Junior Software Engineer - KE8TIZ
Tyler - 2021-06-18 16:13:04
Views - 108
Early in quarantine I saw this wonderful video on how to grab images from satellites, and I was super interested in the idea. The idea is that there are satellites called NOAA-15, NOAA-18, and NOAA-19 that orbit the earth roughly every 102 minutes. They are broadcasting through their entire journey and anyone can listen in and receive images of earth that they are broadcasting.
The biggest problem is getting the images where I live (the suburb). There is just so much stuff in the way to block the signal. Compared to other satellites, its signal is pretty strong, but still not strong enough to go through the concrete jungle. Therefore, I did a few months of research into how to get a good signal from where I am. And thankfully, alot of people have gotten good results with easy to make/buy antennas. I chose to buy a dipole kit off of amazon to start, then attempted (but failed) to build a cross dipole out of stuff from Home Depot, and some printed parts.
The other tools required were pretty easy to source (for me at least). The hardest one would be the SDR, however I already owned a HackRF, so that was pretty easy. If you don't have one already I would just get a RTL-SDR, they're only 30 bucks and operate on a pretty solid range of frequencies. They also have the biggest aftermarket support out of any of the SDRs I have seen.
Beyond those two and the miscellaneous bits (SMA/Coax, places to mount the antenna, measuring tape, etc), all you need is the right software. I used CubicSDR to receive the talk with the SDR because it was simple and worked with the HackRF out of the box (at least on windows), and WXtoIMG to convert the audio to an actual image.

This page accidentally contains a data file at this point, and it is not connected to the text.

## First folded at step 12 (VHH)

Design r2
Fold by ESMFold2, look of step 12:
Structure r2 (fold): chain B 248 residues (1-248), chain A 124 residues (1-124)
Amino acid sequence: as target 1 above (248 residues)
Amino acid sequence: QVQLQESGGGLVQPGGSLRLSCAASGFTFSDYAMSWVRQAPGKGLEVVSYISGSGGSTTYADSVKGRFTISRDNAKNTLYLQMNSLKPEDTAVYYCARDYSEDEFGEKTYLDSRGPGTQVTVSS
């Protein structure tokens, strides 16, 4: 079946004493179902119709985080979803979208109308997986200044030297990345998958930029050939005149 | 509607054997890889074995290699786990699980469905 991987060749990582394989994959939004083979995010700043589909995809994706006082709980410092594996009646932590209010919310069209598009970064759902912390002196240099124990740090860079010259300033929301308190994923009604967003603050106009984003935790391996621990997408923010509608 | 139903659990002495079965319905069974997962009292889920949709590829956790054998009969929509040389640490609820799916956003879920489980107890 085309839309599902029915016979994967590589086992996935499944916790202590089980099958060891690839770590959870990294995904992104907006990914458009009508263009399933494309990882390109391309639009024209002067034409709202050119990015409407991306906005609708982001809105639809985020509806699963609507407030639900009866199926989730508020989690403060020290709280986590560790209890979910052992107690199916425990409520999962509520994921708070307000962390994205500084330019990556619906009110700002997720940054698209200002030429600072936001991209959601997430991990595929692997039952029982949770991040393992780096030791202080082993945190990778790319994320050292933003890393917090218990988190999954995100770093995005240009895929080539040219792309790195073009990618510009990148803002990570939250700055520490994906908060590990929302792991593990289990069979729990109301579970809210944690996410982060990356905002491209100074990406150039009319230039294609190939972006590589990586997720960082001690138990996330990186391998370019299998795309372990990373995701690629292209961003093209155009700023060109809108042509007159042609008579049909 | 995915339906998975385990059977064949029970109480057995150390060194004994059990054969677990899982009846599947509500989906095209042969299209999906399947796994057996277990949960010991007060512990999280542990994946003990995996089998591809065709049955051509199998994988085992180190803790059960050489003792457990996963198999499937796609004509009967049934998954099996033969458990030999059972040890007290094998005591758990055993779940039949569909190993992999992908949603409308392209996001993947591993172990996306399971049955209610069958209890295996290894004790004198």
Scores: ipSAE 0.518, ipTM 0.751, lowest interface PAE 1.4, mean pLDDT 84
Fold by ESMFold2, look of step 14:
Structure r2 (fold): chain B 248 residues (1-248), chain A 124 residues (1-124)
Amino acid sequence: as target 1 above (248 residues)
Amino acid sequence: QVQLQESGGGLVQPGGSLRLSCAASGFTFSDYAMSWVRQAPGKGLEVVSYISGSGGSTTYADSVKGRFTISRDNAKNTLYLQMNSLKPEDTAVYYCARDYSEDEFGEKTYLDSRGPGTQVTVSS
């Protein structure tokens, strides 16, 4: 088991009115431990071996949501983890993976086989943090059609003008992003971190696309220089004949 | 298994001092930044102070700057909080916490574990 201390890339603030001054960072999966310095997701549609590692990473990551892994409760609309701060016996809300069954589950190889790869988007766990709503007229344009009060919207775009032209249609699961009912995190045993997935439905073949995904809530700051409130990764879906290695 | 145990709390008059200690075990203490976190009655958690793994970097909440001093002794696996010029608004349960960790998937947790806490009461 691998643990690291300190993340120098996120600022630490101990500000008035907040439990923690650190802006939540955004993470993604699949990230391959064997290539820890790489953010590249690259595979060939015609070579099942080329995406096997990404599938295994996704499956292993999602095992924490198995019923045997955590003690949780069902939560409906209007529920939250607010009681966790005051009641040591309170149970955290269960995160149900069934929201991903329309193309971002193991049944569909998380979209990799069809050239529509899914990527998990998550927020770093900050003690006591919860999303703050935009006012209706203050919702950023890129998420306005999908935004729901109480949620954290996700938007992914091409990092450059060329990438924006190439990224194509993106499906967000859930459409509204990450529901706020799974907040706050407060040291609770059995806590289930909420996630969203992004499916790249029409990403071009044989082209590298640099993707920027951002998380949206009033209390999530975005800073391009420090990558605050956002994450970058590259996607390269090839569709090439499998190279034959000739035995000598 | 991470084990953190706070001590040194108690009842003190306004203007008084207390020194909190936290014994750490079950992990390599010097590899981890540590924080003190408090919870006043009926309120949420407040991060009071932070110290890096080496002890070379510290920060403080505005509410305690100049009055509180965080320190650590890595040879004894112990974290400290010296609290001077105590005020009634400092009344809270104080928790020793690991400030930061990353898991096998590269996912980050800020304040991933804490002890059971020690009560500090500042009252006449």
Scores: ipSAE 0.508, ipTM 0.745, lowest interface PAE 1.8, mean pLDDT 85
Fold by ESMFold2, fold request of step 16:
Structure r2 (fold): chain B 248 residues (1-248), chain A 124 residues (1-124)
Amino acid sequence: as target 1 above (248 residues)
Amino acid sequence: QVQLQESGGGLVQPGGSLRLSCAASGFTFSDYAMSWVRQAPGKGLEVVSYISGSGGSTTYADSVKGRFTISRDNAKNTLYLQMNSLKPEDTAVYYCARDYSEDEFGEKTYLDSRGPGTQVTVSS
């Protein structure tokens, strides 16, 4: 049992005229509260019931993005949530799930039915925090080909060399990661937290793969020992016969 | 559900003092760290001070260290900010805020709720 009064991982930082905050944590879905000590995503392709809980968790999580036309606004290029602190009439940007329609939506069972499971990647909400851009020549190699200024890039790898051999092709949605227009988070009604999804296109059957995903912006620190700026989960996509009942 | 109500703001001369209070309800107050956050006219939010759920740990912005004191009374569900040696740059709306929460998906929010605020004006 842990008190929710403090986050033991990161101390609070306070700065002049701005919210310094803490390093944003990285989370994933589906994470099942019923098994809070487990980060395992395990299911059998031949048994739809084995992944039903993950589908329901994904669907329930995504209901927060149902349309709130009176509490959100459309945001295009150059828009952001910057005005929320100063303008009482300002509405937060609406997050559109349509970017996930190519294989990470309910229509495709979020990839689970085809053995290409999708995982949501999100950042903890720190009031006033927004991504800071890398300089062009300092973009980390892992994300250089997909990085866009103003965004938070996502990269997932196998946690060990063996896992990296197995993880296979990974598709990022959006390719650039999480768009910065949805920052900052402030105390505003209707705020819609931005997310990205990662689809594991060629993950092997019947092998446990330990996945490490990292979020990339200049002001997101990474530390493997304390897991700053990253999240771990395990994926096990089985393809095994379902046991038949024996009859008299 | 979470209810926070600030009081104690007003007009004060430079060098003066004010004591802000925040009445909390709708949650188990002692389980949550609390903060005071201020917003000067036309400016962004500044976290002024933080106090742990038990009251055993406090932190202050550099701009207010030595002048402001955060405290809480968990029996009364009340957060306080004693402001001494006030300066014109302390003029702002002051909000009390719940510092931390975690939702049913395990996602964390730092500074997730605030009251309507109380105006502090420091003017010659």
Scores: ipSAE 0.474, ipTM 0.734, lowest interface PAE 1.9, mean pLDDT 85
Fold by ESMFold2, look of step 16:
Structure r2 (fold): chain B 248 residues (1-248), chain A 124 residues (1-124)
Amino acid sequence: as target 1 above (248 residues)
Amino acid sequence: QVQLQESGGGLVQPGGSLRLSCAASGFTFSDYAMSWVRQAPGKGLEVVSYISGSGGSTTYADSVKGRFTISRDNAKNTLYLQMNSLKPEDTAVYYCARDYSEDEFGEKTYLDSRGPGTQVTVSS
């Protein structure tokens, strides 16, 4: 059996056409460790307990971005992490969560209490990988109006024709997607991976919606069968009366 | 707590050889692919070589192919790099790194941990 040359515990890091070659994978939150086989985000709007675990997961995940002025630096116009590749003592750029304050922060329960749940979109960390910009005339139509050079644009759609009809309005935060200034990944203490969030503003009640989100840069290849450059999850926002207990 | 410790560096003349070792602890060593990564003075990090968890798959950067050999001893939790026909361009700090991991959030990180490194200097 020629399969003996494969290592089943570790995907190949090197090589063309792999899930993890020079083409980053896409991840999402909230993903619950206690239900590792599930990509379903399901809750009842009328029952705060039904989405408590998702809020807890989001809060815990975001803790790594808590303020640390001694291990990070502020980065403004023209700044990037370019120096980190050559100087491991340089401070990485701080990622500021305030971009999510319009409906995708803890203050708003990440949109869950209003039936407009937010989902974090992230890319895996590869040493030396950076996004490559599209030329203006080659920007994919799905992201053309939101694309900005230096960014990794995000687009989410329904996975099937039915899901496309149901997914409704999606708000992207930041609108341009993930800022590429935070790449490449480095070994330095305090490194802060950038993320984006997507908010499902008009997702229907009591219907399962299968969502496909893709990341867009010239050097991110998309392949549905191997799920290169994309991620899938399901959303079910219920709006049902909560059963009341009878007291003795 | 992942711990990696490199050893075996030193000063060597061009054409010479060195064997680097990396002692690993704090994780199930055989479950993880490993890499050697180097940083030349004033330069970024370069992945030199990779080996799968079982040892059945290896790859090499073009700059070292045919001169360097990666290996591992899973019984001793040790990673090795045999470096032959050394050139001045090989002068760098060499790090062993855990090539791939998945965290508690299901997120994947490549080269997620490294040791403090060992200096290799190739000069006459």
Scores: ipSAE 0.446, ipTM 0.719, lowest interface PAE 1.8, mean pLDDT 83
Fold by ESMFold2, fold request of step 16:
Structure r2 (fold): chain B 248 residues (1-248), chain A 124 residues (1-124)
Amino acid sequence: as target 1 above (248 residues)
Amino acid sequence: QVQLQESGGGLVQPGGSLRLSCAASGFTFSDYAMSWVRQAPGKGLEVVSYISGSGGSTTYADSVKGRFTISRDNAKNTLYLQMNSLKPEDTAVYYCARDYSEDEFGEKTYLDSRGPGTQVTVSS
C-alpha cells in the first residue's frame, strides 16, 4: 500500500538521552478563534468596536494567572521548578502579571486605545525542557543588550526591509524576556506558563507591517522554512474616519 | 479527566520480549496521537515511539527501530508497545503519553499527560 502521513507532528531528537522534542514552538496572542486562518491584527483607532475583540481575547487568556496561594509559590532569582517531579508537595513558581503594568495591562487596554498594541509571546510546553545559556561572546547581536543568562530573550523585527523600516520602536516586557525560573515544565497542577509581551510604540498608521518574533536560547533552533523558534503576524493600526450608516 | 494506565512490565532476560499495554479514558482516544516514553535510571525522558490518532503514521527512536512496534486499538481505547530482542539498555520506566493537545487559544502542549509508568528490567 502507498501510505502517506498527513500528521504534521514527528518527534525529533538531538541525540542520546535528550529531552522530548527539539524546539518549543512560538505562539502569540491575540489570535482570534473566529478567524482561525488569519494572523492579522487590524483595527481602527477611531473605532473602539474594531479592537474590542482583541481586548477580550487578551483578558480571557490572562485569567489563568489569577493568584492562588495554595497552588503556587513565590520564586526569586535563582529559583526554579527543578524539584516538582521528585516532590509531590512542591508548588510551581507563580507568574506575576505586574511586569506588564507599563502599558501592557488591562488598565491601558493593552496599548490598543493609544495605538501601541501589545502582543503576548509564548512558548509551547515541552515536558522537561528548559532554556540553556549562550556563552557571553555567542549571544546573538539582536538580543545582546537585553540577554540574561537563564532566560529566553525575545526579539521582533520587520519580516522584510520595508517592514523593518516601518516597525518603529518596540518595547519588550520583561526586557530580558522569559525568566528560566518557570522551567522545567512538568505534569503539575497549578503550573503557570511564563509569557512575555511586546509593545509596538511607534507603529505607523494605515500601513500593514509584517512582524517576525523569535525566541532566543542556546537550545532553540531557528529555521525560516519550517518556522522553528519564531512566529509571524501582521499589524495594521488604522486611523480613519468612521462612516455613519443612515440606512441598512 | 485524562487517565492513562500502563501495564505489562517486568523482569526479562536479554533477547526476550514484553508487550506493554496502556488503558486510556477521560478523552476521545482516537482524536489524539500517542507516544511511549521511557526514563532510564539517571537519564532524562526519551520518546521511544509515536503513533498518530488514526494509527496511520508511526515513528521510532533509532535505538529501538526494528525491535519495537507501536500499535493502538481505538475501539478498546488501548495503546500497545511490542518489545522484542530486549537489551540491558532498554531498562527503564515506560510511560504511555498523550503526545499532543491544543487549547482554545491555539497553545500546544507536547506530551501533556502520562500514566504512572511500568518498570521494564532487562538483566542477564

So more of the technical details:
Here are some example images before we get into a how-to:
You can pretty clearly see the mitten of Michigan in both (its upside down in the image on the left). The orientation of the image is determined by the direction that the satellite is traveling when it flys overhead.
Hopefully you find this cool enough that you want to try this out yourself. Its alot of fun and feels great to see the progress over time.
To get started with this hobby you won't need much, just a laptop/desktop/raspberry pi, an SDR, and a decent antenna (sometimes comes with the SDR). I've provided some amazon links to the hardware I've actually used.
With this I would watch some of the tutorials on youtube, or maybe I'll put a tutorial up myself at some point. It's suprisingly easy to do and only takes maybe 10 mins to setup each time.
A full repository of every attempt I've had can be found here.